Gene Collier: Only the 'crazy' ones need apply to this race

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Plenty of people work out, or so I hear, and this being the weekend, plenty of those plenty kick it up a notch, extending the length and intensity of their workouts for the greater benefit of what the pros sometimes call wellness.

Well.

That's not exactly what Ross DeFalle is doing this weekend.

"I just wrote up a couple of different workouts," Ross was telling me this week. "I'm gonna be up from Saturday morning until Sunday night, putting in a 36-hour session. While I do this, I'll wear an 80-pound weighted vest. I'll do it for 36 hours, with no food."

Because Ross DeFalle is crazy?

"It's crazy," he said. "I'll openly admit that."

But he's got to do it, because he's getting ready for something even crazier, something called the Spartan Death Race, which goes down June 27 in Pittsfield, Vt. The 29-year-old from Economy Borough competed last year, but got pulled from a Vermont reservoir by medical personnel after 55 hours.

It's not so much a race as a brain-bending marathon of obstacles designed by, um, what's the word, sadists.

"The Death Race is designed to push and aggravate people to such a point that even the most stoic eventually fail," said Joe De Sena, the Spartan's co-founder, in the event's official literature. "Only those people possessing incredible discipline under the most insane and even delusional circumstances can call themselves a finisher. These athletes are willing to complete the journey at all costs. The fact that people endured for 70 hours to see what they are made of is just remarkable and awe-inspiring."

And, c'mon, what else?

Crazy.

Ross sent me a YouTube video about the 2010 event. It was 13 minutes long. I was exhausted after three. Without getting out of my chair.

Participants in that 2010 race were required to carry 10 pounds of onions, $50 worth of pennies (weighing 27 pounds), a post-hole digger and a Greek textbook (Isn't this exactly what O.J. had with him in the Bronco?).

Organizers generally mislead the participants about the start time, fail to even designate a finish line, alter the prescribed tasks in the middle and award a semi-delirious handful of finishers with absolutely nothing.

"There's a skull," Ross corrects me. "But come Halloween, you literally could get the same thing for $10 at Party City. It's just that on this one, they write 'DR Finisher' with a Sharpie."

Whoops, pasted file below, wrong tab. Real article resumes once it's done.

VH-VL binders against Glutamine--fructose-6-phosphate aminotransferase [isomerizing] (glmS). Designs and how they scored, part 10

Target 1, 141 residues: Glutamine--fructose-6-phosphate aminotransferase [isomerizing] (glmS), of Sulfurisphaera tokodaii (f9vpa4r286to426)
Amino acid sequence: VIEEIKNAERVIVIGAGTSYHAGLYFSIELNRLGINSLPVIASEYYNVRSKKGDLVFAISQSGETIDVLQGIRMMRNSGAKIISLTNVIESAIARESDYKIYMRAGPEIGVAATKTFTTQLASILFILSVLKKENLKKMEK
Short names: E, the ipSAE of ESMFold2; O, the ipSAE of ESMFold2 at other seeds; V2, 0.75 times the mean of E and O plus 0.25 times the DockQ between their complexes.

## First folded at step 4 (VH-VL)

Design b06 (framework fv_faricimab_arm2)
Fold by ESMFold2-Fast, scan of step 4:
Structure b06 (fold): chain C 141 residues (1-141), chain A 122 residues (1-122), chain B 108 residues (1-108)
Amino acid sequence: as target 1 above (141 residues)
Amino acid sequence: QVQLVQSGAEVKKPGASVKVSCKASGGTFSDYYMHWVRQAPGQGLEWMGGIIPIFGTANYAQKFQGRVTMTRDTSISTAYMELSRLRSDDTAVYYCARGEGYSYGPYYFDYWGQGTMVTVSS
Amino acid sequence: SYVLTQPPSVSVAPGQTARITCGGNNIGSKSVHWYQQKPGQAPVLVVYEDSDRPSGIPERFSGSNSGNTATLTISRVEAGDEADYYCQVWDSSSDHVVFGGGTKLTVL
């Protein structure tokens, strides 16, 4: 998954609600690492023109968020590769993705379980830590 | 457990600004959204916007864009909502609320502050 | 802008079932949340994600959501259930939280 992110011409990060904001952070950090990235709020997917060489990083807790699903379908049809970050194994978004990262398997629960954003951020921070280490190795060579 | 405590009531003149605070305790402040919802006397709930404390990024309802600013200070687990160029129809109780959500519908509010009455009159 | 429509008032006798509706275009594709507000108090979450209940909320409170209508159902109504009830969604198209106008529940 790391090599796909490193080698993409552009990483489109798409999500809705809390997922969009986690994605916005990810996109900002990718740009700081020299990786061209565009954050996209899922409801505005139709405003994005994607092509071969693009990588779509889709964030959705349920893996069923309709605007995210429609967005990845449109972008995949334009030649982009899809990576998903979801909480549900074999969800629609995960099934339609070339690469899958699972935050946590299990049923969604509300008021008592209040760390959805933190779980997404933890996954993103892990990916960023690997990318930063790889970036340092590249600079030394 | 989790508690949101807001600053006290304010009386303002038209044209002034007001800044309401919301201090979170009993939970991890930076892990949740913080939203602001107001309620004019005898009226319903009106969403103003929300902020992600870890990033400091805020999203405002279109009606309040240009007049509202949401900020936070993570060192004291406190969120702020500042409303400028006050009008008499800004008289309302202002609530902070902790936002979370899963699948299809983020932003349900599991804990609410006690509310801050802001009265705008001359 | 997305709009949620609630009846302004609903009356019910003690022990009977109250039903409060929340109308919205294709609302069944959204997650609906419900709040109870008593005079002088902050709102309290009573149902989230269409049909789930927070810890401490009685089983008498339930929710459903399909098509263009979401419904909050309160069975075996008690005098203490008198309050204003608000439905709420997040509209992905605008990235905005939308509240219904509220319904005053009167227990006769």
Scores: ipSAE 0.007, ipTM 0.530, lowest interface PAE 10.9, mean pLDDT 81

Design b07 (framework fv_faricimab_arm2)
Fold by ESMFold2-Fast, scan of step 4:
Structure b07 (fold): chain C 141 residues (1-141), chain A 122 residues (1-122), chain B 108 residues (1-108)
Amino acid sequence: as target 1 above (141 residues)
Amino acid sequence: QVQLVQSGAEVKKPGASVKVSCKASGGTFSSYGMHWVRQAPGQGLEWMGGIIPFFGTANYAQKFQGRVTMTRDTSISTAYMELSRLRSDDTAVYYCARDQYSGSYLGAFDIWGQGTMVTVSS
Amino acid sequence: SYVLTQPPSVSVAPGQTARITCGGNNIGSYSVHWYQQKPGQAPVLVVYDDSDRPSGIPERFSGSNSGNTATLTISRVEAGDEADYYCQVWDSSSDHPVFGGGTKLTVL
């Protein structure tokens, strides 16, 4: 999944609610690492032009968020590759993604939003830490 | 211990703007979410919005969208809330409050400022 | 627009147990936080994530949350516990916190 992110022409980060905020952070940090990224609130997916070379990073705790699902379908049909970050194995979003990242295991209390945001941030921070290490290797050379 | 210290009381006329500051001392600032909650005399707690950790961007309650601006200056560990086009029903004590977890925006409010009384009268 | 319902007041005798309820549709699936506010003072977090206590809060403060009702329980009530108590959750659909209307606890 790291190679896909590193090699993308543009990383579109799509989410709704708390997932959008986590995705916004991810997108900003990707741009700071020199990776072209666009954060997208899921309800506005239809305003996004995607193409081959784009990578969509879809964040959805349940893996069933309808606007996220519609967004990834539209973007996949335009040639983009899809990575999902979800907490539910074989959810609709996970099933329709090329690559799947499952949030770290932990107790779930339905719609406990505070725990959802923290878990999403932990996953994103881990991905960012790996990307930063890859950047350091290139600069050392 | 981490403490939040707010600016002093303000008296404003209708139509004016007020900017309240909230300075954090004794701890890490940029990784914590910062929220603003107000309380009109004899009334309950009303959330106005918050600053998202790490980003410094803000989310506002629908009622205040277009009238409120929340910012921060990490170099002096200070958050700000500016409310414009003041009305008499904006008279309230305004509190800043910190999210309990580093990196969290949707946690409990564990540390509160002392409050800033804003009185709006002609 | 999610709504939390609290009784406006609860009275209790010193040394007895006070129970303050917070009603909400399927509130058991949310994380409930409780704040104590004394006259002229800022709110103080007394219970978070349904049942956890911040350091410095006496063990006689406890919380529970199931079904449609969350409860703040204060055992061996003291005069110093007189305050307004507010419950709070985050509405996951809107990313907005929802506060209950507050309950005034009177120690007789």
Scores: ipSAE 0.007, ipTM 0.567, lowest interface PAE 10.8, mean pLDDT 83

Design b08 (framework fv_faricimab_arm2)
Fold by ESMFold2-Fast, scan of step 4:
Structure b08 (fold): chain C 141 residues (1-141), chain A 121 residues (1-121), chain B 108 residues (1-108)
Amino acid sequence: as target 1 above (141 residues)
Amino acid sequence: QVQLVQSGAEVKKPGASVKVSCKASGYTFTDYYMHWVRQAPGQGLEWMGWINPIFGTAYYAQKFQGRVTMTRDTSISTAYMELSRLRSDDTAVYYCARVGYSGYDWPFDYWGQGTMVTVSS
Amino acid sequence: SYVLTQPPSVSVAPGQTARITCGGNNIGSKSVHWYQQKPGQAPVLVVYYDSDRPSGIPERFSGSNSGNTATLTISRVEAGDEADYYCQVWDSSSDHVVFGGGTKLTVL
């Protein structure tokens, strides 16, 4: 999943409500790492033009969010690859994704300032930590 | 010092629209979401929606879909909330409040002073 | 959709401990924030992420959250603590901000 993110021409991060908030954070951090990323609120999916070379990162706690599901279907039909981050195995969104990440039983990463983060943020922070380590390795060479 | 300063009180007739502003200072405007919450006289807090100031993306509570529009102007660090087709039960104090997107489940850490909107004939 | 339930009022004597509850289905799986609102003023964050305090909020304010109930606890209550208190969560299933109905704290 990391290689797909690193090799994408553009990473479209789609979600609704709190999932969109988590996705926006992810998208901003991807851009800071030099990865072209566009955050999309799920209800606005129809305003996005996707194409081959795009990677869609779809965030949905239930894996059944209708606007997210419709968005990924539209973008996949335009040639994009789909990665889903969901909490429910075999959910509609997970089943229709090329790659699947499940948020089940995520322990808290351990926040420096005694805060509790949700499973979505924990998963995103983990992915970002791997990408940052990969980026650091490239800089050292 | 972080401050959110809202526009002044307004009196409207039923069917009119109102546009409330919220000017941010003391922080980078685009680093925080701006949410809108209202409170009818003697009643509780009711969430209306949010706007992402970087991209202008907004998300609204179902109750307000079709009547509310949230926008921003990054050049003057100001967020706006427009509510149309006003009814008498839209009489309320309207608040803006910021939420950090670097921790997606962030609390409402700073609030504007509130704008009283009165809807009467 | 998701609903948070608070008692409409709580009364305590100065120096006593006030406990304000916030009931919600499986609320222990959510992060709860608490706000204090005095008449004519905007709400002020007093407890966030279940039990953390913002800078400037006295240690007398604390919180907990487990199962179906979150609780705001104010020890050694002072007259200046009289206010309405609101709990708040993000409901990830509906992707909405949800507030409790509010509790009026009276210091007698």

Oh, well, now you're talkin'.

And how did Ross qualify?

"The waiver said, 'You understand that you might die,' " he remembered. "As long as you were OK with that, they were gonna let you race."

It's pretty obvious then that entrants in the Death Race bring with them their own intricately calibrated motivation, and that's probably the bigger part of the story regarding Ross DeFalle. A baseball player and boxer at Lenoir-Rhyne University in North Carolina who took a masters degree from Arizona State, his athletic interests began to decline in his mid-20s, and that took him to a somewhat depressing place.

"Right at the end of 2011, I had a pretty big hiccup, just in life, for one reason or another," he said. "I pushed friends away. I was selfish. I wasn't there for people when they needed me. I was just me not acting right. From the end of 2011 through most of 2012, I didn't touch the gym.

"I ate, like, garbage, drank a lot of beer."

What, like me?

"Oh ... "

Yeah ... none taken.

"Really, I just wasn't a person I was proud of. Then I got a wake-up call toward the end of 2012 when Karl Shaginaw was putting a fitness program together through the Economy Volunteer Fire Department. I'm not a trainer, but I knew I could help him out with that, and I kind of got back in a groove."

So now, inside of 18 months, DeFalle has trained and grooved his thick 185-pound frame so relentlessly that he's capable of the most ferocious assaults on both his stamina and his will. He's already survived one Death Race, now he wants to be standing to hear somebody say, mercifully, blessedly, that it's over.

"I'm just kind of following through on a commitment and keeping a promise, a promise to me," he said. "For most of 2012 I sat on my tail and didn't do much of anything. Some friendships I had were well beyond fixing. What type of person can ruin something so quickly? Instead of powering through, I sank down. Now I just want to start doing things I never thought I'd be able to do. I'd give up racing and everything else to make things right with old friends. But I never thought I'd be interested in anything like this."

So in little more than three weeks, DeFalle heads off again to New England, but he swears he would never have gotten close without his training partners, Shaginaw, Christin Jamery, Chris Cerci, Mike Russell, Nicholas Sohyda, Bill Gaughn and Ed Dursi.

"Also my parents," he said, "who very easily could've turned their back while I did my best to self-destruct."

That Vermont mountain and its uber-demanding conspiratorial tortures have a purpose and a place in the right kind of life for Ross DeFalle. When you think of it like that, it's not quite crazy after all.

Gene Collier: gcollier@post-gazette.com.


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